How To Deal With Chronic Pain In Your Life | By Jackie Waters

By Jackie Waters


Living with chronic pain is not going to be easy. You’re facing discomfort where other people feel little or no pain. Then there’s the repeated visits to the doctor, pharmacy, physical therapist, and more to help your pain management regimen. It can really take a toll on your life.

 

That’s why you need all the help you can get. Here are a few tips for managing your life with chronic pain.

 

Opioids Are Not A Solution

 

Many doctors rely on prescribing strong painkillers called opioids to help people manage their chronic pain. These include drugs like tramadol, hydrocodone, and more. While they can be part of an effective pain management routine, they are not a solution. At best, they are a temporary fix. That’s because opioid pain relievers have problems.

 

In the short term, opioids can cause too much of your body to relax. This means your muscles can be a bit jerky because you have to use extra force to get them to work right. This also reduces how quickly you can react, which could be a serious problem when you’re driving.

 

Because these painkillers are so strong, they can damage your body. They tend to cause constipation since the muscles around your stomach and intestines are too relaxed. Your liver can be damaged even with “normal” painkillers like acetaminophen. Even your kidneys and lungs can have problems when you take opioids for too long.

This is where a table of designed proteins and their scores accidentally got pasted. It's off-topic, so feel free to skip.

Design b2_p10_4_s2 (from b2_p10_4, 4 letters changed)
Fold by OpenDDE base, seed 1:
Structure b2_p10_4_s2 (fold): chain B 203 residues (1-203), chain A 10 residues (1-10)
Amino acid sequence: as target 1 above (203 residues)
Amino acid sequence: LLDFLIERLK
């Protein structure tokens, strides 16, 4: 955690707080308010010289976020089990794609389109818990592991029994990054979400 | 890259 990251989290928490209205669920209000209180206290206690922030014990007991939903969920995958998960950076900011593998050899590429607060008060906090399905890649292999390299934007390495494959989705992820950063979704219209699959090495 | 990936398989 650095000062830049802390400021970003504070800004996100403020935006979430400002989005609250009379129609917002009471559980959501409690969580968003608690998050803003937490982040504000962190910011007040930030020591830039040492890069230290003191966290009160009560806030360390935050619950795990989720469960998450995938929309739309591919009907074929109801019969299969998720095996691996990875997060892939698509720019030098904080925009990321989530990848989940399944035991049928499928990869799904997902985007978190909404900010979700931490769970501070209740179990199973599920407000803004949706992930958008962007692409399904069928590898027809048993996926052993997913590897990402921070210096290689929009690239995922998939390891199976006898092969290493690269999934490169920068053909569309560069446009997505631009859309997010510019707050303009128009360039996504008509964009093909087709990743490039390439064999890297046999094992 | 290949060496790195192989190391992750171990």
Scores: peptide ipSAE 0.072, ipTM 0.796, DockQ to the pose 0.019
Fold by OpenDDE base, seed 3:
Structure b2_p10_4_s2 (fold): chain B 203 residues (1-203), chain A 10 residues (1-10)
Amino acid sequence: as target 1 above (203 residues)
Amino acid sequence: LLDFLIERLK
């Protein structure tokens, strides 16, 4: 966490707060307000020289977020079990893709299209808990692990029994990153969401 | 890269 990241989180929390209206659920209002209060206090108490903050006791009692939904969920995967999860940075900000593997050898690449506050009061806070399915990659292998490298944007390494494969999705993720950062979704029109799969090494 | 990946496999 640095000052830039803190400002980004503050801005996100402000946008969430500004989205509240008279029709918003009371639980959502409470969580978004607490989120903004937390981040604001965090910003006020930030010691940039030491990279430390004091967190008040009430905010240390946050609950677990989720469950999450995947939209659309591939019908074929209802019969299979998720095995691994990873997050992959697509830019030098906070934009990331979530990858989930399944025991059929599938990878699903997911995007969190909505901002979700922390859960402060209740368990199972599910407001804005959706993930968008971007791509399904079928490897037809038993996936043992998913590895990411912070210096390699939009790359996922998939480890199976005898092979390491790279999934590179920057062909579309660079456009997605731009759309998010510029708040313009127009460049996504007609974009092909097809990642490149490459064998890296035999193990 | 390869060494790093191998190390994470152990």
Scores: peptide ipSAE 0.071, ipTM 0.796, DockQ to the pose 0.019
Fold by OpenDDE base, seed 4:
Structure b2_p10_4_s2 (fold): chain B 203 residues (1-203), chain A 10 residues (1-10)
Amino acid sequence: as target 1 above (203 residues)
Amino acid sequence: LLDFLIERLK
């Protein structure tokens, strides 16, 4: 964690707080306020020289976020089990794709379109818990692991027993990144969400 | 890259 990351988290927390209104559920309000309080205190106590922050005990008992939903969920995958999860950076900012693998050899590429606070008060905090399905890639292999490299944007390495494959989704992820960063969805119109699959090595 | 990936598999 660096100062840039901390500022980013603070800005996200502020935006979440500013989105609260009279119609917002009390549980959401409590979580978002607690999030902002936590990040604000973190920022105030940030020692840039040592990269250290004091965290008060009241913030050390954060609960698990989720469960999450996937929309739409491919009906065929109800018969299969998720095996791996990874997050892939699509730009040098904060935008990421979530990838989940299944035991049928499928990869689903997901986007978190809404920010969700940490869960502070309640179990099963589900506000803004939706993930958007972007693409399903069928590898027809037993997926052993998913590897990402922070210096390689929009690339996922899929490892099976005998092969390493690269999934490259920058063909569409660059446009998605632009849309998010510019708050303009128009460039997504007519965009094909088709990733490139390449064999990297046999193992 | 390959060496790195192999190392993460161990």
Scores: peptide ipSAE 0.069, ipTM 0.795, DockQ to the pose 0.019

Holistic Help For Chronic Pain

 

If those painkillers are not the solution, what is? That depends a lot on why you have chronic pain, but there are some holistic treatments that honestly help.

 

Acupuncture has been found to help with the pain associated with osteoarthritis, fibromyalgia, back injuries, and more. Since stress makes almost everything wrong in your body worse, try some relaxation techniques, meditation, and even therapy. Massage has also been shown to help with chronic pain.

 

Surprisingly, getting into a regular exercise routine can help. That’s because your body produces it’s own safe painkiller — endorphin. As long as you speak to your doctor first and take it easy, especially in the beginning, you can enjoy exercising to help manage the pain. Even yoga has been shown to help.

 

Making Changes In Your Life

 

Fighting chronic pain isn’t just a question of what to do with your body. You also need to look around your home. Sometimes, the way you have your home organized and laid out can make your pain worse.

 

For example, cleaning your house can lead to flare-ups. That’s because you’re often stretching your joints and muscles when vacuuming, wiping, and picking up trash. Sometimes, you can reach for something and hurt yourself. Along the same lines, make sure stuff that you use often (like certain pans or the remote control) are easily within reach.

 

Since you probably spend a good amount of time in your car, you need to worry about that as well. Make sure your seat is in the right position. Also, adjust your mirrors so you can easily see around you without having to stretch too much.

 

You Can Manage Your Pain

 

Living with chronic pain is understandably tough and even demoralizing at times. Be careful with opioid painkillers; try some holistic options to see if they work for you, and make a few changes in your life. These can all help improve your mood, stress-level, and pain.